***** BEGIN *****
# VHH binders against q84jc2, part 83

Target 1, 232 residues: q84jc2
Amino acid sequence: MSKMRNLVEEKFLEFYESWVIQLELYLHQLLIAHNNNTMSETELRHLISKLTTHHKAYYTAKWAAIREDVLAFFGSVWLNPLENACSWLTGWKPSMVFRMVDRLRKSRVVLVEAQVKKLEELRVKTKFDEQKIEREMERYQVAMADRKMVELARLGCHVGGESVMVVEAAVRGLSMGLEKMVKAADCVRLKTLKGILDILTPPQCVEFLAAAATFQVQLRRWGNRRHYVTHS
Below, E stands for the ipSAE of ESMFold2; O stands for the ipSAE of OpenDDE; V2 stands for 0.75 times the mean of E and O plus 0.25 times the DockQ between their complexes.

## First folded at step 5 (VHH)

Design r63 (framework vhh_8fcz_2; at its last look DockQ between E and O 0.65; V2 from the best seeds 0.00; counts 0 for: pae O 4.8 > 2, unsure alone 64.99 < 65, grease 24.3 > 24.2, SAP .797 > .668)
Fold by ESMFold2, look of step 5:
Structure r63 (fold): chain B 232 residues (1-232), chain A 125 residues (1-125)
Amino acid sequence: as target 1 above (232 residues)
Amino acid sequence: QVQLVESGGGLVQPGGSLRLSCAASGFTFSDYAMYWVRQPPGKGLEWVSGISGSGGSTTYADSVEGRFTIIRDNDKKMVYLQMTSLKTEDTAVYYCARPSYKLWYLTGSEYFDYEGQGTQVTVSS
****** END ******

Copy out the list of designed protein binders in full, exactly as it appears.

# VHH binders against q84jc2, part 83

Target 1, 232 residues: q84jc2
Amino acid sequence: MSKMRNLVEEKFLEFYESWVIQLELYLHQLLIAHNNNTMSETELRHLISKLTTHHKAYYTAKWAAIREDVLAFFGSVWLNPLENACSWLTGWKPSMVFRMVDRLRKSRVVLVEAQVKKLEELRVKTKFDEQKIEREMERYQVAMADRKMVELARLGCHVGGESVMVVEAAVRGLSMGLEKMVKAADCVRLKTLKGILDILTPPQCVEFLAAAATFQVQLRRWGNRRHYVTHS
Below, E stands for the ipSAE of ESMFold2; O stands for the ipSAE of OpenDDE; V2 stands for 0.75 times the mean of E and O plus 0.25 times the DockQ between their complexes.

## First folded at step 5 (VHH)

Design r63 (framework vhh_8fcz_2; at its last look DockQ between E and O 0.65; V2 from the best seeds 0.00; counts 0 for: pae O 4.8 > 2, unsure alone 64.99 < 65, grease 24.3 > 24.2, SAP .797 > .668)
Fold by ESMFold2, look of step 5:
Structure r63 (fold): chain B 232 residues (1-232), chain A 125 residues (1-125)
Amino acid sequence: as target 1 above (232 residues)
Amino acid sequence: QVQLVESGGGLVQPGGSLRLSCAASGFTFSDYAMYWVRQPPGKGLEWVSGISGSGGSTTYADSVEGRFTIIRDNDKKMVYLQMTSLKTEDTAVYYCARPSYKLWYLTGSEYFDYEGQGTQVTVSS